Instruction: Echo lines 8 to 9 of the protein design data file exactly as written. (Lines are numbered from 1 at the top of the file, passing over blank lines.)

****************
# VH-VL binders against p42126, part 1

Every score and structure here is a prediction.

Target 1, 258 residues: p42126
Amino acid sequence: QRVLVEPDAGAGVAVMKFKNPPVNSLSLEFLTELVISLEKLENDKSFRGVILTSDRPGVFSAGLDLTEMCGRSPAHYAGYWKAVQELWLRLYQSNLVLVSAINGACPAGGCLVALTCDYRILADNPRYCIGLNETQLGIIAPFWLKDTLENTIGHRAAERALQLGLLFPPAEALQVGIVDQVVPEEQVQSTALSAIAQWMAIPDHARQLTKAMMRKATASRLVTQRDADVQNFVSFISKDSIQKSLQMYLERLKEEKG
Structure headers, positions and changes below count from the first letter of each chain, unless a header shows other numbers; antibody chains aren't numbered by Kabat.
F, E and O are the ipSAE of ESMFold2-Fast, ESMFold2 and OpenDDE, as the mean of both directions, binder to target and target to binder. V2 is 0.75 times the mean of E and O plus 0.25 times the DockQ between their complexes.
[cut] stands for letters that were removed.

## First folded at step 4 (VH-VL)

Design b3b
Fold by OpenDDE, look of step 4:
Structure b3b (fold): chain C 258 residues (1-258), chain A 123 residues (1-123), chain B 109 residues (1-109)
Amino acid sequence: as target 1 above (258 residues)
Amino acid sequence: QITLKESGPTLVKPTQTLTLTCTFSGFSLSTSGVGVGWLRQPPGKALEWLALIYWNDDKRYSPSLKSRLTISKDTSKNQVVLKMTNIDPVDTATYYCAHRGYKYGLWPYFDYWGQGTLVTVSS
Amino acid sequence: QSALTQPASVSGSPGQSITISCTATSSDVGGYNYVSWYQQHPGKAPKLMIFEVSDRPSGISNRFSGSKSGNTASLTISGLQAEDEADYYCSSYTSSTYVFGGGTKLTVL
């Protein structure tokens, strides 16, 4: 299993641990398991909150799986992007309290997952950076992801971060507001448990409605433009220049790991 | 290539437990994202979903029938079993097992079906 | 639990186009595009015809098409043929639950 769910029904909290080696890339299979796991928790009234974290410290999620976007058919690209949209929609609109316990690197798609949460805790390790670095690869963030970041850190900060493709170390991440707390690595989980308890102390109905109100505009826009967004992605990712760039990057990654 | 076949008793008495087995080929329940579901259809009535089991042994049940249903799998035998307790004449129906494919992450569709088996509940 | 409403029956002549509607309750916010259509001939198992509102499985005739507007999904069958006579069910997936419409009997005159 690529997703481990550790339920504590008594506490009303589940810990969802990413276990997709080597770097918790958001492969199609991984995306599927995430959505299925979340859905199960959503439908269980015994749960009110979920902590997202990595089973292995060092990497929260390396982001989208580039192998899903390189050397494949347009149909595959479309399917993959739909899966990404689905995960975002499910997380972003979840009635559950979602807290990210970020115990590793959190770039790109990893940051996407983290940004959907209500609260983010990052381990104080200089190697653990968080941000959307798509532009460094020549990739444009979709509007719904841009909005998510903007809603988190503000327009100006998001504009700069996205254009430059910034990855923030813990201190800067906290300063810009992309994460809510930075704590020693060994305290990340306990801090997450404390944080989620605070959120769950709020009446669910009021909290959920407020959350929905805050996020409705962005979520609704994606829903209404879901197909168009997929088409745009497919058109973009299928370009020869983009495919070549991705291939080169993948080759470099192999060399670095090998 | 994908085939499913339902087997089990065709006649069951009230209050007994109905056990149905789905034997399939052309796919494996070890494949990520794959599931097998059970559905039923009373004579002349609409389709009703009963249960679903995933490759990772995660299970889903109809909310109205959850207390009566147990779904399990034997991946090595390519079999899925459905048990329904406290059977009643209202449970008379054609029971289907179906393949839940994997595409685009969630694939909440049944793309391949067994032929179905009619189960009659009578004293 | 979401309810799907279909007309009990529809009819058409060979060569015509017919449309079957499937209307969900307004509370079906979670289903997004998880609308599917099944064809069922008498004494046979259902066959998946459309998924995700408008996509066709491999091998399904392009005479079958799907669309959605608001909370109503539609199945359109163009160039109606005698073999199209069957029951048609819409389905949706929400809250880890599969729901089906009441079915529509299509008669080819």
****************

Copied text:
## First folded at step 4 (VH-VL)

Design b3b